The Characters are the life of the story. The reader has to love (or hate) them. They can't just be there. We have to care! We need to get to know them. What do they do, how do they think? Show us their personality. Write characters you love!

What are the Relationships between your characters? Who are their friends? Family? Pets. What is the relationship between the "good guy" and the "bad guy"?

What kind of Trouble does your character get into? This is also called change/conflict, but Brandon likes the straightforwardness of the word trouble. There has to be trouble. There has to be conflict!

What Decisions will the character make? Sometimes they are good, sometimes they are bad. But they have to make decisions. They have to figure things out for themselves.

What are the Consequences of their decisions? There has to be consequences. Our characters cannot always get a free ride. (That would be boring!)

The story does not happen with the words on the page.
The story happens inside the mind of the reader!

Second: What is the best way to tell your story?

This is technique. Unlike the first question, where it resides inside of you, this can be learned. It's the rules of writing. It takes time. It takes effort.

Go to conferences. Join a critique group. Read books about writing. And maybe even more important than all of that:

Read a lot


Write a lot!

But the most important thing of all?

Write what you love!

During Brandon's speech I had to ask myself, what do I love to write? What do I love to read?

The answer?

I love to laugh. I love books that make me laugh right out loud.

Lucky for me, the workshop I attended immediately after the keynote speaker was about

Using Humor in Writing!

Check back tomorrow for that post.

Friday, October 1, 2010


Yesterday I attended the Book Academy writers conference. I suffered from a major sinus headache the entire day. It wouldn't go away! I tried to be social, to make conversation. Mostly, I failed. It's just not fun to be overly friendly when your head feels like exploding.

Besides my headache, I was freezing! Seriously, I couldn't keep the goose-bumps off my arms. I tried to suck it up, but caved while eating a cold (but delicious) salad for lunch. Off to the bookstore I went. Maybe it's a conspiracy - between the conference committee and the bookstore manager - to keep the temperature down so low.

I wonder if anyone else had to spend their novel-buying book-money on a stop-the-shivering sweatshirt? I'm now the proud owner of a UVU zip-up hoodie. At least, because of a Back To School sale, I got a $40 souvenir for only $25!

But even with a couple of personal complications, I rate the conference a success!

It was just what I needed to recharge my muse. I learned some new things. I was reminded of some things I already knew. I met a few new people. I ran into one of my cousins (in the restroom, of all places!). I even approached someone from the virtual blogging world, and introduced myself (Hi Don!).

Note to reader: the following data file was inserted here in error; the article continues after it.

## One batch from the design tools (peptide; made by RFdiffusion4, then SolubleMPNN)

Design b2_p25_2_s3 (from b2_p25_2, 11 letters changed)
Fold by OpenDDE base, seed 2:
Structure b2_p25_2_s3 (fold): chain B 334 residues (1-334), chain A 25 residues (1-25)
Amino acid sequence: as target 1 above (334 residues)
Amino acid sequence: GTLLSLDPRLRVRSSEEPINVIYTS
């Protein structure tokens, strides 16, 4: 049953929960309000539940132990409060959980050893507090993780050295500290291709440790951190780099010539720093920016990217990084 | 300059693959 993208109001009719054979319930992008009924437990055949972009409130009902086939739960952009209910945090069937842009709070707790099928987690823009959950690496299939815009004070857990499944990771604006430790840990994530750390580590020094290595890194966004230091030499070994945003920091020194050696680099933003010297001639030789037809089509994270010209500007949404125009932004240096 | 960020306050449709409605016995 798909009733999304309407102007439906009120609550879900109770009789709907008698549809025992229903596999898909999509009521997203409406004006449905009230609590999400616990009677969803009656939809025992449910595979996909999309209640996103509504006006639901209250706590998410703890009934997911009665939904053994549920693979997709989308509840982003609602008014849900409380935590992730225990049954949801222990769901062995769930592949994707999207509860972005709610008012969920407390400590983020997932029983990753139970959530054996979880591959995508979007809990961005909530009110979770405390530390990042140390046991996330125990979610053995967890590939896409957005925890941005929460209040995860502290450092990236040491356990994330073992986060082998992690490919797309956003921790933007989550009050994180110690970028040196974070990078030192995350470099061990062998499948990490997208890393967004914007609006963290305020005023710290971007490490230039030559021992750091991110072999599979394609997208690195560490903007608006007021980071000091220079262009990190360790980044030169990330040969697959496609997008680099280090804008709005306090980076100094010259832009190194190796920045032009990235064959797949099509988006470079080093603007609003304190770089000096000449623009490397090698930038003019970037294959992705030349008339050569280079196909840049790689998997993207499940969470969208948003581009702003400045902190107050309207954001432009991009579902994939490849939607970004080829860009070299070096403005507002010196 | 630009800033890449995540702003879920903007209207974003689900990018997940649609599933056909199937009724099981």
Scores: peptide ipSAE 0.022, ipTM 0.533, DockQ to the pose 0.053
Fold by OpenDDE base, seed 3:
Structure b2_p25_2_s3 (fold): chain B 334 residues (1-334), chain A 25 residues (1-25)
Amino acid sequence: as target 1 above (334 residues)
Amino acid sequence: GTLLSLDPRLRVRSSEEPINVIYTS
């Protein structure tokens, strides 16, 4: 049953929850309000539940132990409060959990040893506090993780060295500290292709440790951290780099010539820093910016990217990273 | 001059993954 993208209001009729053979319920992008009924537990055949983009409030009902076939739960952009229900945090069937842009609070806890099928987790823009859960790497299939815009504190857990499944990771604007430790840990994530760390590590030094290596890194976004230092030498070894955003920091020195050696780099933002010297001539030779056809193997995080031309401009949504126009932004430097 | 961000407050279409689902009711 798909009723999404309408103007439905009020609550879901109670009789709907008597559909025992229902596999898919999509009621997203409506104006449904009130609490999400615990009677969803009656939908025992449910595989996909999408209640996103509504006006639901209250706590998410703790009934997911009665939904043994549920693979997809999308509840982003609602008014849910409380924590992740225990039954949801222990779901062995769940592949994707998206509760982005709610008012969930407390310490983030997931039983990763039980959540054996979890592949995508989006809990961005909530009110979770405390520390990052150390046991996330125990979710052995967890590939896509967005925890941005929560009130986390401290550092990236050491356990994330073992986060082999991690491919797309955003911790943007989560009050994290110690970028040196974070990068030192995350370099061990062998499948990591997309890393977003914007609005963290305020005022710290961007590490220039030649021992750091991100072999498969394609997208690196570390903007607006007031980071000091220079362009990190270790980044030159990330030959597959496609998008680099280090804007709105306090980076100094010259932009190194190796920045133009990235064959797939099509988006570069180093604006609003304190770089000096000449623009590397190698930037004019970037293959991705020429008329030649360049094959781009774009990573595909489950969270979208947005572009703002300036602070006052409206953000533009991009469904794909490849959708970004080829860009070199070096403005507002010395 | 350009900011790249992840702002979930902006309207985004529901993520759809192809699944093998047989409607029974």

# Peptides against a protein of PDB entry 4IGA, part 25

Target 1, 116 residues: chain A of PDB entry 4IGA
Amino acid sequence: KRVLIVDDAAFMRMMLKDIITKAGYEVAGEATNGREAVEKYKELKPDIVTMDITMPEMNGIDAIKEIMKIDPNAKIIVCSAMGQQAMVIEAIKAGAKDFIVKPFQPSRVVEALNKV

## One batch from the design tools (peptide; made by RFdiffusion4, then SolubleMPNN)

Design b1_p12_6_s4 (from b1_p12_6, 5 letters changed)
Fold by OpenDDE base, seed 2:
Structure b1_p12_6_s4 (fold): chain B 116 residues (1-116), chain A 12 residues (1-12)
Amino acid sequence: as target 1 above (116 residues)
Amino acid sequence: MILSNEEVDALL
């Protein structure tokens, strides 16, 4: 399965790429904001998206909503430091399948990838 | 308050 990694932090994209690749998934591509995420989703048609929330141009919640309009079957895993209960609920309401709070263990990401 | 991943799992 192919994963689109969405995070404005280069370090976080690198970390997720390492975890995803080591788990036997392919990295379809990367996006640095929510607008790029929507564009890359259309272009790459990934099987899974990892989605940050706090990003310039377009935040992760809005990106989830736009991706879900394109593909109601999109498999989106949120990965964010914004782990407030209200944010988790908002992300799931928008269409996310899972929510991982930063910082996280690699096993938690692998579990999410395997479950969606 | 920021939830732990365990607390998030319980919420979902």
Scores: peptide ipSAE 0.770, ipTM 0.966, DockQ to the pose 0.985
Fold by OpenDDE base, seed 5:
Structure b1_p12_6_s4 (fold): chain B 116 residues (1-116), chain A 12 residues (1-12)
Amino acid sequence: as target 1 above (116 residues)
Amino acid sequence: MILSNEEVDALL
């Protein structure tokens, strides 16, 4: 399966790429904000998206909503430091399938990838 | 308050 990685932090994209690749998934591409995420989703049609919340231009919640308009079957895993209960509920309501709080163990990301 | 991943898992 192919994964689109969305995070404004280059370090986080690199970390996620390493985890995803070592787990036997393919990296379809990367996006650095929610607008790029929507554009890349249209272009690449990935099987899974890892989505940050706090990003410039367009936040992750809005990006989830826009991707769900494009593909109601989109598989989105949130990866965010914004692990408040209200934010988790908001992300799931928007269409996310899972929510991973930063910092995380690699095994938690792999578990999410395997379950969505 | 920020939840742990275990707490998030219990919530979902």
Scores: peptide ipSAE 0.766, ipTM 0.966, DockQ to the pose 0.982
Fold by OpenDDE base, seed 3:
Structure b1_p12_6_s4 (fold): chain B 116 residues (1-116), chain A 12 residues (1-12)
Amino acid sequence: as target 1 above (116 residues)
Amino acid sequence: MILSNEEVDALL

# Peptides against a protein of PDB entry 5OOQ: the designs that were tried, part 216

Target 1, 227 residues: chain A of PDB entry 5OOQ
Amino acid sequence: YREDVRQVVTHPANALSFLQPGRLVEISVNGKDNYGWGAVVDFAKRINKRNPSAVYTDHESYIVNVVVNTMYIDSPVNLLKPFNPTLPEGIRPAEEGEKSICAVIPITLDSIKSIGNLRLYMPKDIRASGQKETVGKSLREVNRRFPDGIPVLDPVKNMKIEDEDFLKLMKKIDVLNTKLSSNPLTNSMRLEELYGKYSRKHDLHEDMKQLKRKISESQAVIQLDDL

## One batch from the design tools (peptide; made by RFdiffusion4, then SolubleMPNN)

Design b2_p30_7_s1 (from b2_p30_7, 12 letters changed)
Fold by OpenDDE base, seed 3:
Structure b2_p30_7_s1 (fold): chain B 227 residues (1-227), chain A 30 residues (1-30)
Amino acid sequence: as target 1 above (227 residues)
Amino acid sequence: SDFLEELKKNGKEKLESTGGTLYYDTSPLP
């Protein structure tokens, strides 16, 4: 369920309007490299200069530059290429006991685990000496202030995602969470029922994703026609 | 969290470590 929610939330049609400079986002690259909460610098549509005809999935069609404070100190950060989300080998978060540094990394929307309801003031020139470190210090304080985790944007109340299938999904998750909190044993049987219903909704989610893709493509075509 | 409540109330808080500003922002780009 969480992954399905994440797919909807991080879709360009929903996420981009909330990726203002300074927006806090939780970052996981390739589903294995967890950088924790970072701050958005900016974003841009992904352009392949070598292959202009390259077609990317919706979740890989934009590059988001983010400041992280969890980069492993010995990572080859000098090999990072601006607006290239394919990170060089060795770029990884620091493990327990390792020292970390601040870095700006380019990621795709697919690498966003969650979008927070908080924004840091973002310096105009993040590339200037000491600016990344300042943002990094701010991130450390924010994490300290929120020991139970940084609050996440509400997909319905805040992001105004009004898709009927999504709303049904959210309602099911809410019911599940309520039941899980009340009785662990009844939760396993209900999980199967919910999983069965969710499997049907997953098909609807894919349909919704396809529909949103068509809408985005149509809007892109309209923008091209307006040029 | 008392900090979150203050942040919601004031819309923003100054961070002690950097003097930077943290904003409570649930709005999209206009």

There is nothing quite like a writers conference to lift your spirits and get you re-motivated.

And just in time too! Today is the beginning of Tristi Pinkston's quarterly writing challenge. I SO need to do this. If you want to push yourself a little this month, check it out here.

Stay tuned for more posts about the wonderful things I learned!

Thursday, September 16, 2010

Carefree Drive

Today I went for a drive. It was not a "carefree drive". It was a drive filled with construction, traffic, errands, and whiney and tired children. Children who did not eat their lunch, but now complained of hunger. Children who refused to go potty before we left, only to announce they now needed to go.

There was nothing really unusual about this particular drive.

Not until I passed a neighborhood street sign that read:

"Carefree Drive".

Did you know that people actually LIVE on Carefree Drive? How great would that be!?!

I really think I must move there.

How would it be to have no worries. No cares.


Does that mean that I don't care about anyone? Does that mean that no one cares about me?

Hmmm... maybe this is not such a wonderful place to live after all.

I want to care about people. I want people to care about me.

I don't want to be Carefree!

I want to love and be loved.

I want to know sorrow and pain, so I can appreciate happiness and pleasure.

I want to fail, so I can more fully enjoy success.

I don't want to live on Carefree Drive.

But maybe a week long vacation there wouldn't be so bad!

Tuesday, September 14, 2010

Upcoming Book Academy Conference

As writers one of the most common things we are encouraged to do is attend writers conferences. In them we meet authors, gain knowledge, network with other writers, and get a free lunch. Okay, so we paid for the lunch in the registration fee but still!

I love attending conferences. I always promise myself that I will be outgoing. That I will seek new friends, start lively conversations, ask inspired questions, and maybe even motivate someone newer to the writing world than myself. I promise myself that I will not hide in the corner.

Easier said then done.

It's hard to meet new people. It's hard to put yourself out there. But...

It's important to do it.

And I'm going to try it again.

I'm going to the Book Academy Writer's Conference on September 30th, 2010.
It's at UVU, in Orem Utah. For details check out their website.

It's just over two weeks away. That's enough time to line up a sitter, take the day off, and enjoy a day surrounded by other writers like you.